Rule of Law

Stop Ecocide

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“The rules of our world are laws, and they can be changed. Laws can restrict or they can enable. 

What matters is what they serve. Many of the laws in our world serve property –

 they are based on ownership. But imagine a law that has a higher moral authority a law that puts people 

and planet first. Imagine a law that starts from first do no harm, that stops this dangerous game and 

takes us to a place of safety….” Polly Higgins, 2015  

“ecocide” means unlawful or wanton acts committed with knowledge that there is a substantial 

likelihood of severe and either widespread or long-term damage to the environment being caused by those acts. 

Legal definition of ecocide drafted by Independent Expert Panel — Stop Ecocide International 

Dear [elected representative ] 

Support making ECOCIDE an international crime  

Mass damage and destruction of ecosystems (ECOCIDE), committed over decades and permitted by law, has led to global climate and ecological crisis. 

Treaties, agreements and civil lawsuits have all failed to prevent this. 

It is time to change the rules. 

Amending the Rome Statute of the International Criminal Court to include ECOCIDE as a CRIME – alongside genocide, war crimes and crimes against humanity – can provide a simple, effective deterrent for those in positions of responsibility, enforceable within existing criminal justice systems.  

Please convey my request to the Minister of Justice, Minister of Foreign Affairs [or equivalents in your country] and the Prime Minister/President [as appropriate] for the government to publicly declare support for such an amendment, in the knowledge that many countries must stand together to put this law in place for the long-term protection of all life on Earth.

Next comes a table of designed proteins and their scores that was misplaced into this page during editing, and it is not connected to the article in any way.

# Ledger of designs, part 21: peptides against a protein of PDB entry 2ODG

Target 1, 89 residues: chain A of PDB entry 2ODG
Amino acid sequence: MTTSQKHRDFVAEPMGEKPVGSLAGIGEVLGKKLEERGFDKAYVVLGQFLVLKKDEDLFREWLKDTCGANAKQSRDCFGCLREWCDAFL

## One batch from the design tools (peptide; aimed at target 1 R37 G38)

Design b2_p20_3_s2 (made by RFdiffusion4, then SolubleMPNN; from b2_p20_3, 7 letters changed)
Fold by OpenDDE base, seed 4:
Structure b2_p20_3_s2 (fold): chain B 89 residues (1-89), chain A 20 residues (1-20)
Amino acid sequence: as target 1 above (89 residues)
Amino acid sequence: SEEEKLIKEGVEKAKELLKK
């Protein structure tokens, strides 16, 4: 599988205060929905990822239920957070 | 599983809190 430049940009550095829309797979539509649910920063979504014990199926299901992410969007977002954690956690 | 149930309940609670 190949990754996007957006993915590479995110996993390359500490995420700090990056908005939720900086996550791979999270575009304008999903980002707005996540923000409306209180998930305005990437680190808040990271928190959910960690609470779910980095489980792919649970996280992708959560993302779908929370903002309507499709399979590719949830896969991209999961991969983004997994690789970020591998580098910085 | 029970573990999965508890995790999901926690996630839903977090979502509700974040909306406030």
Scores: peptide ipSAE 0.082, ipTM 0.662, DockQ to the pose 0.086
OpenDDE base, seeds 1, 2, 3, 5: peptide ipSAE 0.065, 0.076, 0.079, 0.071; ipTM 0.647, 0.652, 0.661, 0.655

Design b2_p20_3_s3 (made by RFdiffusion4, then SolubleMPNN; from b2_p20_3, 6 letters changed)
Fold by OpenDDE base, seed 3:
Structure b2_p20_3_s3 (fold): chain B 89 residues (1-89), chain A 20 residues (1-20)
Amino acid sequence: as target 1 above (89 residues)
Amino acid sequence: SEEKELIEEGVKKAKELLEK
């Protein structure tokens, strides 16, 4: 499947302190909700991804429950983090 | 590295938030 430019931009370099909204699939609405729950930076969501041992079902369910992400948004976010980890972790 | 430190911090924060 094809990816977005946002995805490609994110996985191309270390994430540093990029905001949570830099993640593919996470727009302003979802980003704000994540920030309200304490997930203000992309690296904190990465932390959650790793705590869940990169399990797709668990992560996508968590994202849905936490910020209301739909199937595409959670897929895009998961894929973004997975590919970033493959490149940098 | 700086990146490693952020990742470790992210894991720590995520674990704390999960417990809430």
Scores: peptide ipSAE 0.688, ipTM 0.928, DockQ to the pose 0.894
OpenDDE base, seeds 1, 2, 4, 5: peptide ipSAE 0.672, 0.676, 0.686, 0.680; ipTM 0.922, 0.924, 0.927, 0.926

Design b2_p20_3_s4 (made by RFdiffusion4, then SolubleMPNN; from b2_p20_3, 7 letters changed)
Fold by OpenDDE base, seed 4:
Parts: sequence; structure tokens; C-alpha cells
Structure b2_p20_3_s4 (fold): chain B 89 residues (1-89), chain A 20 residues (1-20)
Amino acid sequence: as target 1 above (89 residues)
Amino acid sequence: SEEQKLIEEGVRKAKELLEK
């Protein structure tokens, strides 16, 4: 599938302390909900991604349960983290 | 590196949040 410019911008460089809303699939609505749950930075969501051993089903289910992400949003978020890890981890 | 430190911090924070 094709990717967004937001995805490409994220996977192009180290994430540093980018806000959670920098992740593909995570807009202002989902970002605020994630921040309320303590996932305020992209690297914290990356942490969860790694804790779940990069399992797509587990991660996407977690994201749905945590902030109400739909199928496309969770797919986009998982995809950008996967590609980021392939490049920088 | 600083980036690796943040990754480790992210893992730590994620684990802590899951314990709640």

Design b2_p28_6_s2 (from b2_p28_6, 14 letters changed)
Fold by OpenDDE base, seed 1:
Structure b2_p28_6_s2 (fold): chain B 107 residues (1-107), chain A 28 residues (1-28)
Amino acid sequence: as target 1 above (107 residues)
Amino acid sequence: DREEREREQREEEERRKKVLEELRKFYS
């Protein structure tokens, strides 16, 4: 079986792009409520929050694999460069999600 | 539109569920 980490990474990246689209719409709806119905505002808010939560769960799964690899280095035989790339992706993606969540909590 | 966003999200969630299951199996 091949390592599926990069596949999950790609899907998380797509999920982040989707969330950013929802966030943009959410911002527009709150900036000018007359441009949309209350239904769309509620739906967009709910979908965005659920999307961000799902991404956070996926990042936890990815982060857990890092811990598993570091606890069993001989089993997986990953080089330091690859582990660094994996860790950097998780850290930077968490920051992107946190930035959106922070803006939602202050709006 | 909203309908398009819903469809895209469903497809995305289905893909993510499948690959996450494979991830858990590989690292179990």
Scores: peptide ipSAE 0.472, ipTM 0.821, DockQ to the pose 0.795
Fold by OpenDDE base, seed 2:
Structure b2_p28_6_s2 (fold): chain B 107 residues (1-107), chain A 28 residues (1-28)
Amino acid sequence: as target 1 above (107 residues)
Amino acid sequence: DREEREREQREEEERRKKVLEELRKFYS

As your constituent, I look forward to your confirmation in writing that you have done this on my behalf. 


The Rule of Law Index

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The World Justice Project (WJP) is a multinational and multidisciplinary initiative to strengthen the Rule of Law for the development of communities (countries), of opportunities, and equity throughout the world. A key element of that initiative is the WJP’s Rule of Law Index. It is a quantitative assessment tool designed to offer a detailed and comprehensive picture of the extent to which countries around the world adhere the Rule of Law. By measuring performances on a periodic basis across a larger number of variables, the Index offers a road map that can aid governments, private sectors and civil society in identifying opportunities for targeted reforms. The index consists of 16 factors and 68 sub-factors, organized under a set of four principles, or bands (Source: The Rule of Law Index, World Justice Forum II, November 11-14, 2009, Vienna/Austria).

Roland Leithenmayr, VfV